Cabinet expected to approved new secondary school for Knowle

March 01 2019

THE CONSTRUCTION of a new secondary school for Knowle is edging closer with news that an outline deal will be considered by the city council cabinet on Tuesday March 5.

THE CONSTRUCTION of a new secondary school for Knowle is edging closer with news that an outline deal will be considered by the city council cabinet on Tuesday March 5.

The new secondary at the old Merrywood school site in Daventry Road will be built with government funding, at a total cost of up to £25 million.

It will have six forms of entry and capacity for 900 pupils and will be run by the Oasis academy chain.

As part of the deal, The Park Community centre, which occupies the old Merrywood school buildings, will be given a brand new home next to the new school.

It’s not clear when the new school could open.

Sam Carrier, marketing manager at The Park, a charity which provides a home to dozens of community groups and small businesses, said the news was “absolutely amazing” because it could see the centre ending up with a purpose-built new building.

The old school buildings, which date from the 1970s, are leaky, hard to heat and expensive to maintain.

“It will be much more sustainable building– at the moment we sped at least £100,000 a year keeping the water from dripping through the roofs,” she said. “This would mean the money we get goes towards our work.”

Next week’s cabinet is being asked to transfer the land, which is all council-owned, to the Education and Skills Funding Agency (EFSA). The EFSA will build both the school and the new community centre, and will give the freehold of the community centre back to the council on completion.

The council is also being asked to give up its interest in a small plot of land off Tavistock Road to be sold for 10-12 social housing units. The revenue from these could then support The Park Centre.

Knowle Lib Dem councillors Gary Hopkins and Chris Davies are also hoping the plan is passed by next Tuesday’s cabinet.

They fought the original plan to close Merrywood school.

Cllr Hopkins said that 20 years ago he was in the high court in London for a judicial review challenge to oppose the closure of Merrywood “by the Labour council and Labour government”.

Cllr Hopkins said: “The court challenge failed but the fight put up led to the formation of The Park opportunity centre on the site and support over the years has led to the brilliant plan from the trustees that will see a brand new school and brand new community facilities on the site.

 

In a statement to be delivered to Tuesday's cabinet meeting, Cllr Hopkins with support from local Lib Dem Cllr Chris Davies, said:"Can I firstly say how much I welcome the report about the ex Merrywood site in Knowle Ward. I wish to put on record my thanks to many people who have contributed to this very positive result, 20 years after the shame of the Merrywood closure.

 

"These include: Clive Harry and those members of the community who fought hard to preserve education and community facilities on the site.

"Cabinet colleagues from the past who put so much effort into backing The Park and helping the trust towards the successful asset transfer.

"The Trustees, supported by the community, have done a wonderful job of maintaining and enhancing a very tired old site and have now shown great imagination and drive with the development plans. The many organisations that have delivered valuable services from The Park and will be rewarded with brand new facilities. The Trustees have also been very helpful and cooperative with regard to information and communication.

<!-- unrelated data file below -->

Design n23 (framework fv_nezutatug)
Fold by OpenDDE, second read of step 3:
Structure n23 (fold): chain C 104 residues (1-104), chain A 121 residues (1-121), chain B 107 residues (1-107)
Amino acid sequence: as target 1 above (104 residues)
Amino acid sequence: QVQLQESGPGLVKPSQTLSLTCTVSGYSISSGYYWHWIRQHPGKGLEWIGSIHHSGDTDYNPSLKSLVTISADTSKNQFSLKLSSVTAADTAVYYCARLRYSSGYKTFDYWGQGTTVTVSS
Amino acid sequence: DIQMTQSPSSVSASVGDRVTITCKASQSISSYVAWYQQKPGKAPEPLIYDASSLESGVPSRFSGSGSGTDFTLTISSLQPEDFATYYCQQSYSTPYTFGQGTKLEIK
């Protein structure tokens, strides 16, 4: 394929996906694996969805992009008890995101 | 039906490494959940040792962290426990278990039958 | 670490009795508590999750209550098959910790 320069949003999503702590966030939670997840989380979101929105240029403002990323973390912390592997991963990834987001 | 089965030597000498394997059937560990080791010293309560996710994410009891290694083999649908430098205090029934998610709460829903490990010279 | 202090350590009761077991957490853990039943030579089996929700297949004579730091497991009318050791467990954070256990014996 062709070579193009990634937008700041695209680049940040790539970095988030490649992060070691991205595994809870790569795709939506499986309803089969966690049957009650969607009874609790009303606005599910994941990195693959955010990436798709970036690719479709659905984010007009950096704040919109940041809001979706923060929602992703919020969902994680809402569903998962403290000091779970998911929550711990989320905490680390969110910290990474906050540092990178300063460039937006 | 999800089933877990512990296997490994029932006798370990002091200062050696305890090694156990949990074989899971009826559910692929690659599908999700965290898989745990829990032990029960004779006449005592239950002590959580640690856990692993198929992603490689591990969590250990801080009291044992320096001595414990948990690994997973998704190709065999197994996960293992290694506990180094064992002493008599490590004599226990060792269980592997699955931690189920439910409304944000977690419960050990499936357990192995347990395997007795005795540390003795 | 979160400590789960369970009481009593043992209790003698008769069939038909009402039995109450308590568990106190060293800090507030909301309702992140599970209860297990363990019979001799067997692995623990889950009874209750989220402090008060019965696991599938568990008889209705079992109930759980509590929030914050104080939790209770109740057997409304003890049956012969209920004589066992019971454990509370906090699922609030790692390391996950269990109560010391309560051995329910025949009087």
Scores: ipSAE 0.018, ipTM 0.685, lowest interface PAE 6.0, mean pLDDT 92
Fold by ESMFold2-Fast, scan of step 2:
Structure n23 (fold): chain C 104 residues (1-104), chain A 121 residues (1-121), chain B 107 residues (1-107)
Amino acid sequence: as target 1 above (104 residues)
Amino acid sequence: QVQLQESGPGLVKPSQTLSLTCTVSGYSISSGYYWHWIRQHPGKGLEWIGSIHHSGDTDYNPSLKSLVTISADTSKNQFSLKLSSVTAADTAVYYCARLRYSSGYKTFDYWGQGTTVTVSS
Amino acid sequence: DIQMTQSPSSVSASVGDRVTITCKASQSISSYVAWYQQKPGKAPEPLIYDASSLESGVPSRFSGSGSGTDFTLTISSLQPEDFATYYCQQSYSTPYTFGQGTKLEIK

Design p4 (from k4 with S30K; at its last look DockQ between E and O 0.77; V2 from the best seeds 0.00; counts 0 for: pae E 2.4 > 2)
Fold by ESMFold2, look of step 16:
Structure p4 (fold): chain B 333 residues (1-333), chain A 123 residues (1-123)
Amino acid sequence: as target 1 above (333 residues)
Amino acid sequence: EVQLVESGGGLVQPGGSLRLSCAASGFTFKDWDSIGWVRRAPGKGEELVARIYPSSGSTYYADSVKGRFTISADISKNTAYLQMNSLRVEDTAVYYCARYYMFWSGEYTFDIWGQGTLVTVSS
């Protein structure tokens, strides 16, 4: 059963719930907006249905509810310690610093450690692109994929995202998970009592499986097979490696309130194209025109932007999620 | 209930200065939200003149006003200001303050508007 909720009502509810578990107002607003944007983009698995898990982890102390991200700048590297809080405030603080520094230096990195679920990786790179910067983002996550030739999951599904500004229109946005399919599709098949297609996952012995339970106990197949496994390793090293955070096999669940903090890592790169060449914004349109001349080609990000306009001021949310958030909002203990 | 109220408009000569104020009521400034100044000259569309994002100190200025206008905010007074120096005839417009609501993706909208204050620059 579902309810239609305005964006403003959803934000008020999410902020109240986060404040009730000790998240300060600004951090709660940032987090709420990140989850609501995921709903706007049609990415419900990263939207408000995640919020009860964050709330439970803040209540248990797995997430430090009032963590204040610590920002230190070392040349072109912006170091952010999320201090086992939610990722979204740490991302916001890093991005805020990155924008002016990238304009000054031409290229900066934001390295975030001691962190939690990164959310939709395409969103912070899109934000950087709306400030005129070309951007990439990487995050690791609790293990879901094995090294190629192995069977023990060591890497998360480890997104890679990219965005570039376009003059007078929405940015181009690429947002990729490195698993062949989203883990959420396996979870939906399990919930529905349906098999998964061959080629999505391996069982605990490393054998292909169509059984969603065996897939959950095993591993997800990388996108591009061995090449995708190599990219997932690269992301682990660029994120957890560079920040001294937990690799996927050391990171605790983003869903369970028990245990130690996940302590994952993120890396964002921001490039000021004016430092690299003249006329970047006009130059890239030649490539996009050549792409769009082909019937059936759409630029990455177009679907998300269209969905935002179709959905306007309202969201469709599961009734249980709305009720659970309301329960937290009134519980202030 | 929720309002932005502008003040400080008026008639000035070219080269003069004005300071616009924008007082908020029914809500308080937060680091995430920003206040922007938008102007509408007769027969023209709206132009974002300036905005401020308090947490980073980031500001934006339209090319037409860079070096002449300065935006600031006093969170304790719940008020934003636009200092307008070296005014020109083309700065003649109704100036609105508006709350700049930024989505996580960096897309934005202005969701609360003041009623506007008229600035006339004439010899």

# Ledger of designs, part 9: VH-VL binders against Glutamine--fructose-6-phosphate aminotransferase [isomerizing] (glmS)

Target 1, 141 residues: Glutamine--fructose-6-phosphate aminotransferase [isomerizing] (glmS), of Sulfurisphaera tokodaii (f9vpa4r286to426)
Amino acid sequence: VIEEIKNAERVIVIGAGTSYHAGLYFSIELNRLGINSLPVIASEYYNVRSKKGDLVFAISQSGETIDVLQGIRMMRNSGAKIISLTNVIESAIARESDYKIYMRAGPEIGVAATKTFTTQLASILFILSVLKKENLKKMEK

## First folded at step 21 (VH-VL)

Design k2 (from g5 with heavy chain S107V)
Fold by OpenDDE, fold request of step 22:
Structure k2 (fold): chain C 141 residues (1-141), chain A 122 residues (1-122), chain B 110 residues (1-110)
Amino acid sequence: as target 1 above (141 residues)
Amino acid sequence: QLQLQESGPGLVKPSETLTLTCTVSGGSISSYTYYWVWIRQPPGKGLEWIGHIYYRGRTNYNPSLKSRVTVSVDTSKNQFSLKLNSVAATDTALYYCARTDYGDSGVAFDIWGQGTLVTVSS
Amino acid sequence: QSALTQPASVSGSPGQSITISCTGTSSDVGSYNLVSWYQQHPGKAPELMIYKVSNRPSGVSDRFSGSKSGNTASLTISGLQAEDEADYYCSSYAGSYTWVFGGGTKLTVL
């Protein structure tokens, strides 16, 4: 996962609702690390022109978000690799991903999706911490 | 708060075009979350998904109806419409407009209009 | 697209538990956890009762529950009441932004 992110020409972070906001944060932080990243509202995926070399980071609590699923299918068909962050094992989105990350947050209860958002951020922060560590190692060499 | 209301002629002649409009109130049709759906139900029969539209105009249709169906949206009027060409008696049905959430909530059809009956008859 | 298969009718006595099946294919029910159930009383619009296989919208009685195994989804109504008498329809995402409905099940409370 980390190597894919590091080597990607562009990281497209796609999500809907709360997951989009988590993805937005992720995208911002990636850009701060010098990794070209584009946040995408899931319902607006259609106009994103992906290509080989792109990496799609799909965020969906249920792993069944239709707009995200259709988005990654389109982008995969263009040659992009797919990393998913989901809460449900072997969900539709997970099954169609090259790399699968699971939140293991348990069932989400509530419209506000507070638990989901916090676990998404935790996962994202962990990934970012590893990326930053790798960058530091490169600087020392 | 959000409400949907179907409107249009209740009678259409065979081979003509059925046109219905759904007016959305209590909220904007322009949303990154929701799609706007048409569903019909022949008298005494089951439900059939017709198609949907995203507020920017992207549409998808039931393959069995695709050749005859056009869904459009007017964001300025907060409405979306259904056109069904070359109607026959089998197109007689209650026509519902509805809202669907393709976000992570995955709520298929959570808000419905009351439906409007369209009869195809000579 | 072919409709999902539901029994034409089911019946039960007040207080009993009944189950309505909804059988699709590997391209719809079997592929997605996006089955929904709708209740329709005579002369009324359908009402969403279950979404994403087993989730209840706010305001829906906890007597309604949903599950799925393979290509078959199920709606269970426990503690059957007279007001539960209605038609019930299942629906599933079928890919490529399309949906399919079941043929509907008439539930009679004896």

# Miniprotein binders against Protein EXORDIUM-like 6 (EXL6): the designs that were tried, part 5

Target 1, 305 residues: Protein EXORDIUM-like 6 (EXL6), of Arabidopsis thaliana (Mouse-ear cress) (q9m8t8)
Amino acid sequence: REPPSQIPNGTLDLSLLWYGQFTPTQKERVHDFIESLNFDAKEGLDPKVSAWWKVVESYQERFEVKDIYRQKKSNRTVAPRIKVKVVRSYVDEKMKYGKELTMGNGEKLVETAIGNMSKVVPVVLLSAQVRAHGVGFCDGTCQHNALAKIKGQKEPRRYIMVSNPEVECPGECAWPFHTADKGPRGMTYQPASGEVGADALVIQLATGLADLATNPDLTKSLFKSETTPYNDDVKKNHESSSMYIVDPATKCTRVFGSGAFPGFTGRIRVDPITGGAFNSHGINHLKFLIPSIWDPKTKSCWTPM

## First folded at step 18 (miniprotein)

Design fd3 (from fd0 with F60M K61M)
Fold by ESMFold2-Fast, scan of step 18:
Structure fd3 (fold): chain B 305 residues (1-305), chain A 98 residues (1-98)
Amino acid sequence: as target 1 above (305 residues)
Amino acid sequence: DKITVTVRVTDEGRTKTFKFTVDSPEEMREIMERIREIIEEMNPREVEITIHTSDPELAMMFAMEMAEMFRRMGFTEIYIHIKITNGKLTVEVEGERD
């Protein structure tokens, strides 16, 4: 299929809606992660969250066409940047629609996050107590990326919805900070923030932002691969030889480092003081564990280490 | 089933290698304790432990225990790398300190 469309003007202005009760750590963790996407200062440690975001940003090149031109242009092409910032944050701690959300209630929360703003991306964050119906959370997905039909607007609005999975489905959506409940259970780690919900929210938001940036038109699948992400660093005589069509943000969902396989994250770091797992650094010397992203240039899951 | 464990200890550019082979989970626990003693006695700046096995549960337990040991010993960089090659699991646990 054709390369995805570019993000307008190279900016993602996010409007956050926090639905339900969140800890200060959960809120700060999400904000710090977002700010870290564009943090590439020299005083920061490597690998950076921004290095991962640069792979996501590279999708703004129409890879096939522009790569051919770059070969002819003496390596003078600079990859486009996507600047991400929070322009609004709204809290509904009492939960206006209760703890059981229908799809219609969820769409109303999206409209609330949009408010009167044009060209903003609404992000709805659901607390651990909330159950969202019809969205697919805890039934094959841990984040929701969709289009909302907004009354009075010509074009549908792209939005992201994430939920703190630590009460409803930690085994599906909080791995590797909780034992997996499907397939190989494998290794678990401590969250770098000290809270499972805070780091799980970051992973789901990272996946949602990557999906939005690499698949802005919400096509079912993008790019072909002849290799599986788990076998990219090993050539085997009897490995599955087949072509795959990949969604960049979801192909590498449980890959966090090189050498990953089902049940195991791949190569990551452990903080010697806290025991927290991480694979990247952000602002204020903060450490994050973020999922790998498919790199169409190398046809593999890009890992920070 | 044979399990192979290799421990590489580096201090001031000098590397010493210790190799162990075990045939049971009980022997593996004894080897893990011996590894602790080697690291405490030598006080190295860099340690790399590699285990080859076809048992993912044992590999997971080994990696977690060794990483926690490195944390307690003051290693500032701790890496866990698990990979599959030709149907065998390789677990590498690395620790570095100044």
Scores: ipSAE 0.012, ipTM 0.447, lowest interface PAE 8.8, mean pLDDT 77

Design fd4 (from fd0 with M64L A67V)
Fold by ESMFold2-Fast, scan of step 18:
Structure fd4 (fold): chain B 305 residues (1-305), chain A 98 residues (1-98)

"The education officers past and present, who have recognised the need for secondary education to return to Knowle and helped us with our lobbying of central government.

"Cllr Tim Kent, who also made clear to the powers that be that a further secondary school in his area was a much less desirable outcome than one in Knowle.

"The fact that Knowle children have been disadvantaged by having to access education at a distance is confirmed by our ward profile results.

"These show that our excellent local primary schools (not always as successful in the past) have contributed to Knowle children getting a score of 73.9 % level 4+ at KS2, compared to the city average of 61.1 %, but we go into negative territory with the secondary results. These primary school results are achieved not because of an unduly privileged population, as some parts of the ward suffer from very high multiple deprivation.

"As a governor of Knowle Park primary school for 17 years, and a keen observer and admirer of the neighbouring massively improved Ilminster Avenue primary school, I understand the problems of not having a close by secondary to work with.

"I see that our communications with the community have been acknowledged as a positive contribution and these took place only after it became publicly obvious from an answer to a council question where the new school was headed. Once the information was out, we needed to make clear that there was no negative threat to organisations at The Park and how good this would be for the area.

"It is disappointing that after eventually getting a short meeting with the cabinet member for education and skills and the relevant officers, that the promise of being kept in the council loop has not turned into reality.

"I would make an observation regarding the environmental report which is attached. It completely fails to point out the massive environmental benefit derived because hundreds of children and their parents and not having to travel to distant sites and that in many cases they will be walking to school.

"I urge the administration to not only ensure that they provide every assistance to help complete this plan but also to help remove barriers that might slow final delivery and also in future keep local councillors fully informed, as the trustees have done."